Time and again, the current Supreme Court has waded into what should be a political fight, using its broad power to effectively freeze or rewind the clock. In so doing, it has often locked in the worst possible outcome, then leveraged its busy and lengthy docket to unacceptably extend that outcome.
It did this with the Texas vigilante enforced abortion law, allowing a facially unconstitutional restriction to remain on the books and actively in place, effectively shutting down reproductive health services across the state.
It did it again by staying lower federal court orders that had struck down unconstitutional racial gerrymanders in the South, permitting illegal maps to disenfranchise African American voters. That was at least four seats that should have been minority opportunity districts—enough to cost the Democrats the House majority.
And on Tuesday, SCOTUS pulled this trick once more, this time leaving in place a draconian Trump-era pandemic immigration ban, broadly known as Title 42, that the Biden administration wanted gone and that a federal judge already had ordered lifted.
In so doing, the Court further revealed itself as precisely what it should not be: a political powerbroker and, as even conservative Justice Neil Gorsuch noted in dissent, a group of “policymakers of last resort.”
What’s the story behind Title 42, and how does this most recent ruling get things upside down? What will it mean for the thousands of desperate migrant families camped in dangerous conditions at the border? And what should we expect next from Congress and the White House?
I explore these and some key takeaways from the decision.
Title 42: Part of Trump’s Larger Anti-Immigrant Agenda
Title 42 should be understood as an exception that wound up driving our entire immigration policy for years.
During the pandemic, then President Trump used a provision of the 1944 Public Health Service Act to prevent migrants from entering or remaining in the U.S. Title 42 gives the federal government the power to take emergency measures to stop the introduction of “communicable diseases,” so the Trump administration seized on that to expel migrants by the hundreds of thousands, instead of permitting them to seek asylum through normal, legal channels.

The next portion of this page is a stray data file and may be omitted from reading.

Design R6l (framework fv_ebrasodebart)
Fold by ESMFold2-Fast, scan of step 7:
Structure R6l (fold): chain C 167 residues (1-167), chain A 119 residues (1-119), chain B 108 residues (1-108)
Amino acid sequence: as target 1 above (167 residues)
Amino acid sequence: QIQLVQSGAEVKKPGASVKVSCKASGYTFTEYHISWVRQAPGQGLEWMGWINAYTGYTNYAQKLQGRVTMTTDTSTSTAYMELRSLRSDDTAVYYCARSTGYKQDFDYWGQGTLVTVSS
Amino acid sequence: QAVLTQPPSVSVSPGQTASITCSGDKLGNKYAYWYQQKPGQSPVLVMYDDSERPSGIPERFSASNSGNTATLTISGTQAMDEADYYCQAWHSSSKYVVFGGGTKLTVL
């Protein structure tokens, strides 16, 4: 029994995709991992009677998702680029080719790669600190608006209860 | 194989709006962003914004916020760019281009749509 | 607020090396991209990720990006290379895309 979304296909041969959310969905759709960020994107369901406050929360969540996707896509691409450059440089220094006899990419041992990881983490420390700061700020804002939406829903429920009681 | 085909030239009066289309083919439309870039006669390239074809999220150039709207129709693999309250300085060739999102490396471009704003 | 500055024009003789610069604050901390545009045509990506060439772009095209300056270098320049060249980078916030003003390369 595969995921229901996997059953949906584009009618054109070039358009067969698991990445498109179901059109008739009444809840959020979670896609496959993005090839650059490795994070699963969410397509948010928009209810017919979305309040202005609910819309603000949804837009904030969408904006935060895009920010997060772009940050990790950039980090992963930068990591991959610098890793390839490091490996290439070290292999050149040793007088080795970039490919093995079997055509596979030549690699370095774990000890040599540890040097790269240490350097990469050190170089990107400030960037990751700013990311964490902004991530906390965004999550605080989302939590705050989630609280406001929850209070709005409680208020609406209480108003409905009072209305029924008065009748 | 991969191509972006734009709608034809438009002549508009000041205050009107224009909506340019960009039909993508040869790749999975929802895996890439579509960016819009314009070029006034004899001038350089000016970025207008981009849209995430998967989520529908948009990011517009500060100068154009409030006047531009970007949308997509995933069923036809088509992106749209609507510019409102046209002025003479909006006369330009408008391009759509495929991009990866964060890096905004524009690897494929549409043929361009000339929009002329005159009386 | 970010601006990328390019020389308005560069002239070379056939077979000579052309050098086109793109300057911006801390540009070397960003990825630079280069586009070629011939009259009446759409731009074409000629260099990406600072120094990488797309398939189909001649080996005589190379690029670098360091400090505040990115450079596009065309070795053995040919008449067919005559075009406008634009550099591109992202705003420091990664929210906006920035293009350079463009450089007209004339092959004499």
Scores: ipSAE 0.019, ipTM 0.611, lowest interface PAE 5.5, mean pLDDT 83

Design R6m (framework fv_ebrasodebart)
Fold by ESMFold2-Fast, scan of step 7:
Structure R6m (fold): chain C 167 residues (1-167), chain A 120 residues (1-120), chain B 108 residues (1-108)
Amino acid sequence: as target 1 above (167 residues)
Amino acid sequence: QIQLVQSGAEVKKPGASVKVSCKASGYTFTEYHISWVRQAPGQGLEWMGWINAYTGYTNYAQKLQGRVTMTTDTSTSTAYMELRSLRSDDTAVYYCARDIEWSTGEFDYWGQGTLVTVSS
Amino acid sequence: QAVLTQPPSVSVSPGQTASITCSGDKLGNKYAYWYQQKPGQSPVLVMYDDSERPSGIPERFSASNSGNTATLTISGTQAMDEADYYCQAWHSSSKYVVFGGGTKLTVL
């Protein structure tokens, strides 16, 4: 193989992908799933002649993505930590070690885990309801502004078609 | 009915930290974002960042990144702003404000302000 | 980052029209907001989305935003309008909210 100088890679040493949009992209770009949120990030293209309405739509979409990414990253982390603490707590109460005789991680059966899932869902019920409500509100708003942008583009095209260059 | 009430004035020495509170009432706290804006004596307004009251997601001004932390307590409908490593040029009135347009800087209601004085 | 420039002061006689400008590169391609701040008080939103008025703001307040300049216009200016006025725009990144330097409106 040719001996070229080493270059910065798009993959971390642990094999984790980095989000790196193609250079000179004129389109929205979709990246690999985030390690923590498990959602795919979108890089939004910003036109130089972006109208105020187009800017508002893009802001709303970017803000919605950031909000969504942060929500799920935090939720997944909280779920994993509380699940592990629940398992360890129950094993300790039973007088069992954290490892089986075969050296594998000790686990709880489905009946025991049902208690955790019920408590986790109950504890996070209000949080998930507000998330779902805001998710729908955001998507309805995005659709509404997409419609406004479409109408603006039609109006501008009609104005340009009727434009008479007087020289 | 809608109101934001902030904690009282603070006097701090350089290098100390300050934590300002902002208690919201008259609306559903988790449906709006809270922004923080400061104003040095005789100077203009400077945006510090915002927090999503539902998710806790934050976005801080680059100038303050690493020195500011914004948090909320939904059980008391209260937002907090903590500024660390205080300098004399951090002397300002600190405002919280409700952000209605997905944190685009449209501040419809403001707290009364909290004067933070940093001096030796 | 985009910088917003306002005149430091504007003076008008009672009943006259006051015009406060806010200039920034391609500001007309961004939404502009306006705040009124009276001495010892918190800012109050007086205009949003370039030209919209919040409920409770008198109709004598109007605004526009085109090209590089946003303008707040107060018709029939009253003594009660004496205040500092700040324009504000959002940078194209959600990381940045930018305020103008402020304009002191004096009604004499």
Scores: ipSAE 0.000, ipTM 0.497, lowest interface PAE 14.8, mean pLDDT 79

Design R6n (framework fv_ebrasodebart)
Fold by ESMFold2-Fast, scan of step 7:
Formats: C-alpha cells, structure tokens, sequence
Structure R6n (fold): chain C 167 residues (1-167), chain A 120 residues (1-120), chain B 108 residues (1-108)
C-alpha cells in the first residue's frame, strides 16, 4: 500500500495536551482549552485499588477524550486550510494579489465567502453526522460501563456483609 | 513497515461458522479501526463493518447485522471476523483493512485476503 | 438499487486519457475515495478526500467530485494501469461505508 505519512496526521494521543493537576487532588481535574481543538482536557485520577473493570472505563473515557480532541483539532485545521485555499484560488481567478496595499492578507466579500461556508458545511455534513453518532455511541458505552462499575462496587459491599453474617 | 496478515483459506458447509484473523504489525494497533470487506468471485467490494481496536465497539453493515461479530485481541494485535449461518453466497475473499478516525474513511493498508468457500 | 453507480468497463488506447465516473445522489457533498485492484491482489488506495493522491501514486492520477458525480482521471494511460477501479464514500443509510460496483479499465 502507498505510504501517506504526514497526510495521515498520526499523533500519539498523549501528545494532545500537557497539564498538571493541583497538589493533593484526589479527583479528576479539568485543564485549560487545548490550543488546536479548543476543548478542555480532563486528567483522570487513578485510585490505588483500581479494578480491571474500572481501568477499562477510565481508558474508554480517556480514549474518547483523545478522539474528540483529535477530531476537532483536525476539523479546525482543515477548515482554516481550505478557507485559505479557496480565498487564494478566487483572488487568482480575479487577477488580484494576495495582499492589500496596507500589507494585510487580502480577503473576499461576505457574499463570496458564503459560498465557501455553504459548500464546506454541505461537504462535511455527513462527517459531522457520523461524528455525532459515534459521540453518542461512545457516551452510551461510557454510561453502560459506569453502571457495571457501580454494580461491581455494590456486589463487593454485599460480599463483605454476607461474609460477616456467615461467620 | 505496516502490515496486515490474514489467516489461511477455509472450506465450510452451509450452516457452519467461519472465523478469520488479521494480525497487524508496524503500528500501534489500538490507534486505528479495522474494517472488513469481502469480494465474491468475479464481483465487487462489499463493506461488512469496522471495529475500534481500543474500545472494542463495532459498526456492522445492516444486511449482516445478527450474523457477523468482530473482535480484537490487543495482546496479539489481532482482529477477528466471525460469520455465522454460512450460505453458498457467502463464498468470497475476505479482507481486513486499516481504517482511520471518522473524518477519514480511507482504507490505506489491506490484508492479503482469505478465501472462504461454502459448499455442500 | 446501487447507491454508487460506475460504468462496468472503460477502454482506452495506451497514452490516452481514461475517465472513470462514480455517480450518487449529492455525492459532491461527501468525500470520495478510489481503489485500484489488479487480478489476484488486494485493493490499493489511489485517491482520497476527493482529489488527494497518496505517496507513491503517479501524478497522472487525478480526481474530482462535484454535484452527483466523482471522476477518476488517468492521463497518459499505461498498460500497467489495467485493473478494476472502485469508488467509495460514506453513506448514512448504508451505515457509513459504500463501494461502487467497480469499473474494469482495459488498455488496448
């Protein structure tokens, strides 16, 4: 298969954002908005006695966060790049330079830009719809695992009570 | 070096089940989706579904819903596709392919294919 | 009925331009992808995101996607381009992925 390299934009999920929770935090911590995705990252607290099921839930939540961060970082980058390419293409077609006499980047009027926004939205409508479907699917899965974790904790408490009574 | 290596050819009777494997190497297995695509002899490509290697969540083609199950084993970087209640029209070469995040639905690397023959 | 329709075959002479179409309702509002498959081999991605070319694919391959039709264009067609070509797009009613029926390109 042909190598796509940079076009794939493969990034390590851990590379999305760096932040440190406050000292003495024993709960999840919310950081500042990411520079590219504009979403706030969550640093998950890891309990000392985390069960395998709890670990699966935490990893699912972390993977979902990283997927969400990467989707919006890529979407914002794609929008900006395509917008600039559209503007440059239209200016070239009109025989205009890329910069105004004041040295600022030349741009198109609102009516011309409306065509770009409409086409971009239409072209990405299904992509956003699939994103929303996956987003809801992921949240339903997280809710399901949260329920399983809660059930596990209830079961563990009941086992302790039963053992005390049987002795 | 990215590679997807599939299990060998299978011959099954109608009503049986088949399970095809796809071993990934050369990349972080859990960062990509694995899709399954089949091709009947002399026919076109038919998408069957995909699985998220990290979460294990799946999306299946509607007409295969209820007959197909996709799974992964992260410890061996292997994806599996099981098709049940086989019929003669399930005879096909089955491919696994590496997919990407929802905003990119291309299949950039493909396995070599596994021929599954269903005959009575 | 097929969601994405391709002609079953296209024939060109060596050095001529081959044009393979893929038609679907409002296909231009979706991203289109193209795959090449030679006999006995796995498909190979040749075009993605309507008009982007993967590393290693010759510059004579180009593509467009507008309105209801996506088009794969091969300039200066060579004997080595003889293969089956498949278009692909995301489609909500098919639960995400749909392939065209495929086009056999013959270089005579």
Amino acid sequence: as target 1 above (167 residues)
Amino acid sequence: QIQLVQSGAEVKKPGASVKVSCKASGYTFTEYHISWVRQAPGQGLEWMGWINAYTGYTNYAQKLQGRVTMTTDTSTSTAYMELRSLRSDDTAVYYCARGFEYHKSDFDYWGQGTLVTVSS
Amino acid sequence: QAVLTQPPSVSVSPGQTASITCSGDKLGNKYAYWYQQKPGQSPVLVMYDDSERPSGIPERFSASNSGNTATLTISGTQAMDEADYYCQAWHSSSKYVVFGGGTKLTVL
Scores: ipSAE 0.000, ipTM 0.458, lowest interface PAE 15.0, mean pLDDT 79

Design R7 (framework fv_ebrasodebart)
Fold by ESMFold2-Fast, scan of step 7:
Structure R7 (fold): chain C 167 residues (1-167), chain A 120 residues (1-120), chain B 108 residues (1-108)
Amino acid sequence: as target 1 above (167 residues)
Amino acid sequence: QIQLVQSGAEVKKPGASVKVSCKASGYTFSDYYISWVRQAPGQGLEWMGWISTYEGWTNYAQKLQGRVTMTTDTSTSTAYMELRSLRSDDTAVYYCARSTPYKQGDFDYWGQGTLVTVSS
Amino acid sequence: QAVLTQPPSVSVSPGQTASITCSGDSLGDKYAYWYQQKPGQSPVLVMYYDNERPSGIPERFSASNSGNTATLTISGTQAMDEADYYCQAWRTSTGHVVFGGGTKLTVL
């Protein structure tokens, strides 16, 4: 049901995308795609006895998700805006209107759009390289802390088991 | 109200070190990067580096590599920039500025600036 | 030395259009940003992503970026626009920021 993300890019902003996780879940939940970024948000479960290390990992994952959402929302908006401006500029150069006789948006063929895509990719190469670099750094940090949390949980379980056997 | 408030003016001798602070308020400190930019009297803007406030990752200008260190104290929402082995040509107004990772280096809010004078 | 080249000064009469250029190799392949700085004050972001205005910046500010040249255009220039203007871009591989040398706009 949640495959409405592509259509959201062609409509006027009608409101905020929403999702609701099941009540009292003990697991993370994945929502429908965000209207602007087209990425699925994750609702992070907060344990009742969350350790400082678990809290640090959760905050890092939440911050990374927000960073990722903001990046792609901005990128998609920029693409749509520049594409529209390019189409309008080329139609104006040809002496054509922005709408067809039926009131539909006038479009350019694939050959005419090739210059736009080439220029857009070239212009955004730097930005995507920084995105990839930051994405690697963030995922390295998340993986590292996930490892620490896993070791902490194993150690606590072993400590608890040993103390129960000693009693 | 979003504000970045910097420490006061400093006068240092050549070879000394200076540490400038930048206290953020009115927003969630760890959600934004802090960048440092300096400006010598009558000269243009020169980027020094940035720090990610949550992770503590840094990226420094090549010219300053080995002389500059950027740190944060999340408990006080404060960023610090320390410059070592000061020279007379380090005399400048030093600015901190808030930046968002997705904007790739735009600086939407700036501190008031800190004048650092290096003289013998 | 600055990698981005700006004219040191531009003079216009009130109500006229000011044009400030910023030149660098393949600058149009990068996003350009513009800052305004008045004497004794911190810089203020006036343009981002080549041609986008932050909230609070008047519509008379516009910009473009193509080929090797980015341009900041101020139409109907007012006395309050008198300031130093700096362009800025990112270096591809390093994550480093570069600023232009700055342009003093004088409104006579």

This effectively closed the border at all legal entry points while perversely encouraging migrants to try to cross the border elsewhere hoping that Title 42 wouldn’t be levied against them.
The labeling of migrants as carriers of diseases, and the use of Title 42 to expel them, was a continuation of Trump’s generally hostile immigration policies, which included performative nonsense like his border wall and his frequent anti-immigrant rhetoric about murderers, drug dealers, and rapists.
It used the pretext of the pandemic to effectively close the border to asylum seekers.
Title 42 under the Biden Administration
When Joe Biden was sworn in, there was hope that he would rescind Title 42, but the nation was still deep in the Covid pandemic at the time, and immigration was already a hot button issue.
Moreover, resources and personnel for handling migrant claims had been decimated during the Trump years, and the Department of Homeland Security had to rebuild its ability to process the expected crush of cases and asylum claims.
Biden feared lifting the ban would fan further criticism and provide choice video footage of chaos for the right. To the dismay of immigration advocates, and no doubt quite reluctantly, Biden left Title 42 in place, at least through the pandemic.
Then earlier this year in April, the White House announced that it was planning to end the practice of expulsion under Title 42.
But in May, a federal judge in Texas (of course, Texas) blocked the administration from ending the policy on the grounds that it would severely impact the states who had sued and that the CDC had not followed the correct procedures in seeking to end the policy.
But behind the scenes, the Biden Administration had already relaxed enforcement of Title 42 expulsions. As the Washington Postreports, under Biden the policy “has transformed from a broad prohibition to a patchwork with exemptions for specific demographic groups and nationalities.”
In November of 2022, for example, there were 233,740 immigration arrests along the Mexican border, one of the highest ever recorded in a month, but only 66,984 resulted in expulsion under Title 42. That’s a 29 percent rate of use of Title 42, compared to an average of 80 percent under Trump.
The numbers are far lower because Biden had exempted, for example, unaccompanied minors as well as vulnerable groups such as sexual minorities fleeing persecution. There were also practical considerations that left many migrants unprocessed under Title 42.